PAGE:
Football wasn’t Alvin Kim’s first choice at Hoover High; it wasn’t even his second.
“I wanted to play golf when I came in as a freshman,” said Kim, a senior. “But that didn’t work out. And then I wanted to try out for the basketball team, but I missed the tryouts.”
Never having played organized football, Kim was convinced by his friend, Se Jun Kim, to try out for the Tornadoes football team. The only problem was the football season was more than half over and Alvin Kim had no idea what position he could play, or if he was any good at the sport.
“It was the seventh week of the season and I asked the coach if I could try out for the team,” Alvin Kim said. “He wouldn’t let me, but I begged him to please let me come out for the team. He finally gave in and said if I could run something like 14 laps around the track my freshman year that I could make the team. I was able to do that and I made the team.
“But I was one of the worst players on the team and there were some players who were making fun of me.”
Fast forward three years.
When Kim takes the field for Hoover this season as a two-way starter, no one will be able to laugh at the senior’s athletic ability. With a dedicated work ethic, a hunger for improvement and a desire to learn what it takes to be a successful football player, Kim had transformed himself into a consummate athlete for the Tornadoes.
It is that hard work that has paid dividends for the athlete. Along with playing outside linebacker and wide receiver for Hoover, Kim is also the team’s long snapper and mans a position on the kickoff team.
Kim said to shed the image of the player whom teammates mocked as a freshman, he had to put in the hours of training he needed to improve.
“I actually had to stop lifting during the summer because I was injuring my rotator cuff,” Kim said. “I remember some semesters when I didn’t have a first-period class, I would walk to school and by 7 in the morning I would just come to the field to work. Then in the second semester, I would come to school and work out from 4-6 all by myself.
“It was important for me to stay in shape and get as fast and as strong as I could. It was something that I knew I had to do to get better.”
Se Jun Kim — who will be Hoover’s starting quarterback this season — has been friends with Alvin Kim since the two were in the fifth grade. The quarterback said he is continually amazed at how dedicated his friend is at improving as an athlete, and how committed he is to the Hoover football program.
“He is just a really dedicated person and he is one of those guys who will work his hardest at everything,” Se Jun Kim said. “He is very determined to help us win and will do all he can to make that happen. He is also very intense when he’s on the field.”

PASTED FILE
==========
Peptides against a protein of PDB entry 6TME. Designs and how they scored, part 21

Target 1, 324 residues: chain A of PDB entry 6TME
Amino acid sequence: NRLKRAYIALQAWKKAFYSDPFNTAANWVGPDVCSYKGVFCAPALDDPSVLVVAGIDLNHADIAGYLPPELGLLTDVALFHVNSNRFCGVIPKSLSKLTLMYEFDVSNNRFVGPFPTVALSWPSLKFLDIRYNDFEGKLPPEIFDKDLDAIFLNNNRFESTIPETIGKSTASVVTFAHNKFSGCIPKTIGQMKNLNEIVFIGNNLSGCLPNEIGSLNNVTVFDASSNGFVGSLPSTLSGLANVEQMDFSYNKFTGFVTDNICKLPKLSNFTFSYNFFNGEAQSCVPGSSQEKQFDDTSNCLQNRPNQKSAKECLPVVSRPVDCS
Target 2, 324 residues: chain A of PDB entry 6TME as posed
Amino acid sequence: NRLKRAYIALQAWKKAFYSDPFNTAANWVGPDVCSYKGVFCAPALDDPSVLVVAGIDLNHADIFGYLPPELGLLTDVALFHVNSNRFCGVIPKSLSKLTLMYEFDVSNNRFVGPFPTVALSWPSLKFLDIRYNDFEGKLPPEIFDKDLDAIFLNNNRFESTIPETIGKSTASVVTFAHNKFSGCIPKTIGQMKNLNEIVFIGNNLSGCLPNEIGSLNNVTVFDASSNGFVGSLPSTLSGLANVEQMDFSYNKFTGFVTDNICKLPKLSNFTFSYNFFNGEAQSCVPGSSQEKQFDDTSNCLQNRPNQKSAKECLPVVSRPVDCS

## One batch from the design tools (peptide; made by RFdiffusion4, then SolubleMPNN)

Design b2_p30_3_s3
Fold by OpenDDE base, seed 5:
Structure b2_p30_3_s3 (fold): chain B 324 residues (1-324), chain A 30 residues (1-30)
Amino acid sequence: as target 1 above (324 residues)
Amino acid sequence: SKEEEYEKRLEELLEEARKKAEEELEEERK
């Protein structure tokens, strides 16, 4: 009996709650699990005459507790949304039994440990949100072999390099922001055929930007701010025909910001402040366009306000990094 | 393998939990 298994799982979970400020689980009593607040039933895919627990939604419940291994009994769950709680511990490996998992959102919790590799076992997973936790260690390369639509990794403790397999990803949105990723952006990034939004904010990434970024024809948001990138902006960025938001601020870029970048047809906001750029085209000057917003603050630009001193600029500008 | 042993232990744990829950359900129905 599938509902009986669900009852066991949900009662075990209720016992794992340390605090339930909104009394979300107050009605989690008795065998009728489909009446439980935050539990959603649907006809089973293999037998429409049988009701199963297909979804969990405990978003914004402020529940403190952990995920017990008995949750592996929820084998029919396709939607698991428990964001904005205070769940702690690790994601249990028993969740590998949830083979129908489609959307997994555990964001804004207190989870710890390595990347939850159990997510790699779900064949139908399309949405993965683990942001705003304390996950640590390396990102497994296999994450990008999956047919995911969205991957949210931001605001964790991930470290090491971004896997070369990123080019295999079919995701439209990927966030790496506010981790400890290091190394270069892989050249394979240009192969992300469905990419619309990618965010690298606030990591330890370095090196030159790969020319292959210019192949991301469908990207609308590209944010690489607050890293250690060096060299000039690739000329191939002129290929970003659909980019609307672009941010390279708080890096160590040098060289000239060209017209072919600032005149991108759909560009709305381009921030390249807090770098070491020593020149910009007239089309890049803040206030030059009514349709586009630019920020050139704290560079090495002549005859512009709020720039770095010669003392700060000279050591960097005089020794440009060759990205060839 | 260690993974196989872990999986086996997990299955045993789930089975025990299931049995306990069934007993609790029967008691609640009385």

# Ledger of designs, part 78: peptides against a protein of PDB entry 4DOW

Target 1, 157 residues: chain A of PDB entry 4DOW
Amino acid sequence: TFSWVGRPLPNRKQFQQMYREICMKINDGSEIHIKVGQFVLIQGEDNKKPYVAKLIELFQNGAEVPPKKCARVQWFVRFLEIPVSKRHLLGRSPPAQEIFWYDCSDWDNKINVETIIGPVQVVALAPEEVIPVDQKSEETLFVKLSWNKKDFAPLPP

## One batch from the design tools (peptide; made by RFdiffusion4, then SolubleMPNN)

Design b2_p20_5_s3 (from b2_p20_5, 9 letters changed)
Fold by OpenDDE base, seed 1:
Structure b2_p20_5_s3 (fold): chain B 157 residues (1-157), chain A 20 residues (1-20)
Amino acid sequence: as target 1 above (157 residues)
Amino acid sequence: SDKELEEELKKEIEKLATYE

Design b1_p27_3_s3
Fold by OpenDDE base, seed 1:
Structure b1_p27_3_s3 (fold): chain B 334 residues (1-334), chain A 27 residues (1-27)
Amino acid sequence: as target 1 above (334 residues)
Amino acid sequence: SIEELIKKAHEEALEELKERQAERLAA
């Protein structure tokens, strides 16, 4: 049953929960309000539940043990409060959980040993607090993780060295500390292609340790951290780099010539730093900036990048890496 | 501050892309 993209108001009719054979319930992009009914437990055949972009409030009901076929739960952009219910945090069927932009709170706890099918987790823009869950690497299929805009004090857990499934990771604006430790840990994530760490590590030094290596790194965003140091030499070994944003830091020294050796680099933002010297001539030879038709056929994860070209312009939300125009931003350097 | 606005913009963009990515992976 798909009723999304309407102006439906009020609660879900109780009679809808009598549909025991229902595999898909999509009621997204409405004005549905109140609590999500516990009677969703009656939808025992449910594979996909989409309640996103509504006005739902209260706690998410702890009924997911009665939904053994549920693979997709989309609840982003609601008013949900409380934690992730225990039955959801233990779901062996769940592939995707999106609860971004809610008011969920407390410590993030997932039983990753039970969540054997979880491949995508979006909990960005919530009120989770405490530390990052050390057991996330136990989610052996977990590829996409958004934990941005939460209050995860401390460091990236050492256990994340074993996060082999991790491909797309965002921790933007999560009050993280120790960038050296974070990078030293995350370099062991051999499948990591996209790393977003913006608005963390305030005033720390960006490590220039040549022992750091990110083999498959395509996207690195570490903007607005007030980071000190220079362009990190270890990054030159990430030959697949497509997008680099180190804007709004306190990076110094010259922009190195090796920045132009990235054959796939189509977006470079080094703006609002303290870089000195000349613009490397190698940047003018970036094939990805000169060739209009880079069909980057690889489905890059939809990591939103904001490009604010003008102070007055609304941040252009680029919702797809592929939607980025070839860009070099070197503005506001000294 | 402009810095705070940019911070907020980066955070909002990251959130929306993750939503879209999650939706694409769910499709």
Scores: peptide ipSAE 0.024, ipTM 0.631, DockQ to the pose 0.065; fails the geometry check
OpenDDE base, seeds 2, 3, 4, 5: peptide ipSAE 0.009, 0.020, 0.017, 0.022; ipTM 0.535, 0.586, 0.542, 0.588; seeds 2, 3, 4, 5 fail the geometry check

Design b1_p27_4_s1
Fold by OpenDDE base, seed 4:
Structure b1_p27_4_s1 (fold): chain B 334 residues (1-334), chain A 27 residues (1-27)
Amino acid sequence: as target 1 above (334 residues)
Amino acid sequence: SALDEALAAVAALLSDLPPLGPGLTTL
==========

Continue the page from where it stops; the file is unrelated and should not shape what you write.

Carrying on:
As Hoover prepares for its season opener, a zero week game Friday at 7 p.m. at Moyse Field against Blair, Alvin Kim’s dedication to the team has been put to the test. Kim was hoping to get a shot at playing running back this season. However, he said first-year coach Matt Andersen thought he was better suited to play wide receiver, so Kim obliged.
“I would rather play running back, but the coaches think I would be better at receiver,” said Kim, who caught nine balls for 158 yards and two touchdowns in 2012. “I just have to do what’s best for the team and if they want me to play there I’ll play there. If I have to give up something for the team, I will.”
Andersen is trying to lead a Hoover resurgence and also trying to change the culture of a program that has struggled for decades. Last season, the Tornadoes went 3-7, winning their first two games. The squad was also 1-6 in the Pacific League, tying for seventh place. Hoover hasn’t qualified for the CIF Southern Section playoffs since 1987.
Andersen is hoping that players like Alvin Kim will help facilitate the turnaround.
“We’ve got some good leaders on the team this year and Alvin in one of them,” said Andersen, who was an assistant at Occidental College. “Alvin is a stud and his senior leadership has been huge. He is the type of player we need to rely on if we are going to be successful.”
Kim welcomes the challenge.
“We have a coach now who really cares about the players,” said Kim, who maintains a 4.0 grade-point average. “I just want to do my part and help us win. I think that’s what my focus is going to be.”